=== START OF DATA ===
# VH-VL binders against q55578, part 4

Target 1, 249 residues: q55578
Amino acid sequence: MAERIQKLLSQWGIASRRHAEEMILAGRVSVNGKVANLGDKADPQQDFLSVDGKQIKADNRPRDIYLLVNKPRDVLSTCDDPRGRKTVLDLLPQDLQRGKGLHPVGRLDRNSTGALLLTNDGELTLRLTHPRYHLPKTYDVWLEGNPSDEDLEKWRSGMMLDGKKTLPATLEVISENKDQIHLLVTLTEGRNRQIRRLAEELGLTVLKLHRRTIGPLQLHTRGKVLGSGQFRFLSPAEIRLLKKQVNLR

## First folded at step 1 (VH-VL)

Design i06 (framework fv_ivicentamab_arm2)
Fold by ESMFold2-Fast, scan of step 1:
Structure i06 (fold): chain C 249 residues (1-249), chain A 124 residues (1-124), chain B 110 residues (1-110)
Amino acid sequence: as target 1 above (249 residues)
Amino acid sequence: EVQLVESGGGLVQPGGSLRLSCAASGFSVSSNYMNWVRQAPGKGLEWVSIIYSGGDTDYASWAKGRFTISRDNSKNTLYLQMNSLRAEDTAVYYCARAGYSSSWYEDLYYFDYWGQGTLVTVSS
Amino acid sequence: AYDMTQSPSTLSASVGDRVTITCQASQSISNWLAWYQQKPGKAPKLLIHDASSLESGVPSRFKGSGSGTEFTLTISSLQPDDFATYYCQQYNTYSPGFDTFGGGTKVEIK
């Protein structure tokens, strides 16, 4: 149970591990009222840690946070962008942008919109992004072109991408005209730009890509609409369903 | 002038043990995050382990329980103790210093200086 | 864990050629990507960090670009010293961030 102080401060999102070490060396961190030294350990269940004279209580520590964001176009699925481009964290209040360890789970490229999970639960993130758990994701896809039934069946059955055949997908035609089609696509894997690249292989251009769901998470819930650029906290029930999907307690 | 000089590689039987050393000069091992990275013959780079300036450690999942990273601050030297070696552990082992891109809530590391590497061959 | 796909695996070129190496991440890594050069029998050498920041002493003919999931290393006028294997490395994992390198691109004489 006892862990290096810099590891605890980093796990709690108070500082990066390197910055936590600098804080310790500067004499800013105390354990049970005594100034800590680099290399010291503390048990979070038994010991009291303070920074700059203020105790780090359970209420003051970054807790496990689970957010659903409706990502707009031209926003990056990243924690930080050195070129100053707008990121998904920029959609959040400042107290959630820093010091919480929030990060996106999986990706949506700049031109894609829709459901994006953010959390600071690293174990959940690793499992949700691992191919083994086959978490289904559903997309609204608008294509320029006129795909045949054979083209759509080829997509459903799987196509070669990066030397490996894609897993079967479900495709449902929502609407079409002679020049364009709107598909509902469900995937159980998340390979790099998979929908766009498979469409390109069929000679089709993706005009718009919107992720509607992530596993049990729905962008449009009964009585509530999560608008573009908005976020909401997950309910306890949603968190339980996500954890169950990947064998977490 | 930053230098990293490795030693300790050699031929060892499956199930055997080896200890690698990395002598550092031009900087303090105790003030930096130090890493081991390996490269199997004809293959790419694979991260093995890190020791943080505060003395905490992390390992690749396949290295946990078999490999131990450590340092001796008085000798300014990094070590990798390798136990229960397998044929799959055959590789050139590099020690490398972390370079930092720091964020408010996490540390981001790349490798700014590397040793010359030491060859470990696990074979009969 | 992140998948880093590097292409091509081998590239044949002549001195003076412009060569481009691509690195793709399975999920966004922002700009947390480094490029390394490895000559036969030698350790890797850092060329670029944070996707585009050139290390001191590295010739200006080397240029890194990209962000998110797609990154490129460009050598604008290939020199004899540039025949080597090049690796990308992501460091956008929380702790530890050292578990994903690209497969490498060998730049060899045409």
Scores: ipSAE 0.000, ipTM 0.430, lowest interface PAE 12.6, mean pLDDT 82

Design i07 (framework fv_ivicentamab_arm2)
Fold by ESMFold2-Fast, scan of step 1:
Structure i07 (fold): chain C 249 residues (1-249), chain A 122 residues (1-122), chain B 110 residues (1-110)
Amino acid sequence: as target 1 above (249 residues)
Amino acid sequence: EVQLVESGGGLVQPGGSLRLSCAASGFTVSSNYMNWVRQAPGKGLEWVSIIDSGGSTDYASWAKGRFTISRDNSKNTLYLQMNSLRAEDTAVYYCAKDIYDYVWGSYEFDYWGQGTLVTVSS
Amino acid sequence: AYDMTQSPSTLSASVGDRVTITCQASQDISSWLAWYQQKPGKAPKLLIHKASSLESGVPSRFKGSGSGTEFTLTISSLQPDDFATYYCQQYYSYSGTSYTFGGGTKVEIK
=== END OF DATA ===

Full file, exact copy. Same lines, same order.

# VH-VL binders against q55578, part 4

Target 1, 249 residues: q55578
Amino acid sequence: MAERIQKLLSQWGIASRRHAEEMILAGRVSVNGKVANLGDKADPQQDFLSVDGKQIKADNRPRDIYLLVNKPRDVLSTCDDPRGRKTVLDLLPQDLQRGKGLHPVGRLDRNSTGALLLTNDGELTLRLTHPRYHLPKTYDVWLEGNPSDEDLEKWRSGMMLDGKKTLPATLEVISENKDQIHLLVTLTEGRNRQIRRLAEELGLTVLKLHRRTIGPLQLHTRGKVLGSGQFRFLSPAEIRLLKKQVNLR

## First folded at step 1 (VH-VL)

Design i06 (framework fv_ivicentamab_arm2)
Fold by ESMFold2-Fast, scan of step 1:
Structure i06 (fold): chain C 249 residues (1-249), chain A 124 residues (1-124), chain B 110 residues (1-110)
Amino acid sequence: as target 1 above (249 residues)
Amino acid sequence: EVQLVESGGGLVQPGGSLRLSCAASGFSVSSNYMNWVRQAPGKGLEWVSIIYSGGDTDYASWAKGRFTISRDNSKNTLYLQMNSLRAEDTAVYYCARAGYSSSWYEDLYYFDYWGQGTLVTVSS
Amino acid sequence: AYDMTQSPSTLSASVGDRVTITCQASQSISNWLAWYQQKPGKAPKLLIHDASSLESGVPSRFKGSGSGTEFTLTISSLQPDDFATYYCQQYNTYSPGFDTFGGGTKVEIK
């Protein structure tokens, strides 16, 4: 149970591990009222840690946070962008942008919109992004072109991408005209730009890509609409369903 | 002038043990995050382990329980103790210093200086 | 864990050629990507960090670009010293961030 102080401060999102070490060396961190030294350990269940004279209580520590964001176009699925481009964290209040360890789970490229999970639960993130758990994701896809039934069946059955055949997908035609089609696509894997690249292989251009769901998470819930650029906290029930999907307690 | 000089590689039987050393000069091992990275013959780079300036450690999942990273601050030297070696552990082992891109809530590391590497061959 | 796909695996070129190496991440890594050069029998050498920041002493003919999931290393006028294997490395994992390198691109004489 006892862990290096810099590891605890980093796990709690108070500082990066390197910055936590600098804080310790500067004499800013105390354990049970005594100034800590680099290399010291503390048990979070038994010991009291303070920074700059203020105790780090359970209420003051970054807790496990689970957010659903409706990502707009031209926003990056990243924690930080050195070129100053707008990121998904920029959609959040400042107290959630820093010091919480929030990060996106999986990706949506700049031109894609829709459901994006953010959390600071690293174990959940690793499992949700691992191919083994086959978490289904559903997309609204608008294509320029006129795909045949054979083209759509080829997509459903799987196509070669990066030397490996894609897993079967479900495709449902929502609407079409002679020049364009709107598909509902469900995937159980998340390979790099998979929908766009498979469409390109069929000679089709993706005009718009919107992720509607992530596993049990729905962008449009009964009585509530999560608008573009908005976020909401997950309910306890949603968190339980996500954890169950990947064998977490 | 930053230098990293490795030693300790050699031929060892499956199930055997080896200890690698990395002598550092031009900087303090105790003030930096130090890493081991390996490269199997004809293959790419694979991260093995890190020791943080505060003395905490992390390992690749396949290295946990078999490999131990450590340092001796008085000798300014990094070590990798390798136990229960397998044929799959055959590789050139590099020690490398972390370079930092720091964020408010996490540390981001790349490798700014590397040793010359030491060859470990696990074979009969 | 992140998948880093590097292409091509081998590239044949002549001195003076412009060569481009691509690195793709399975999920966004922002700009947390480094490029390394490895000559036969030698350790890797850092060329670029944070996707585009050139290390001191590295010739200006080397240029890194990209962000998110797609990154490129460009050598604008290939020199004899540039025949080597090049690796990308992501460091956008929380702790530890050292578990994903690209497969490498060998730049060899045409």
Scores: ipSAE 0.000, ipTM 0.430, lowest interface PAE 12.6, mean pLDDT 82

Design i07 (framework fv_ivicentamab_arm2)
Fold by ESMFold2-Fast, scan of step 1:
Structure i07 (fold): chain C 249 residues (1-249), chain A 122 residues (1-122), chain B 110 residues (1-110)
Amino acid sequence: as target 1 above (249 residues)
Amino acid sequence: EVQLVESGGGLVQPGGSLRLSCAASGFTVSSNYMNWVRQAPGKGLEWVSIIDSGGSTDYASWAKGRFTISRDNSKNTLYLQMNSLRAEDTAVYYCAKDIYDYVWGSYEFDYWGQGTLVTVSS
Amino acid sequence: AYDMTQSPSTLSASVGDRVTITCQASQDISSWLAWYQQKPGKAPKLLIHKASSLESGVPSRFKGSGSGTEFTLTISSLQPDDFATYYCQQYYSYSGTSYTFGGGTKVEIK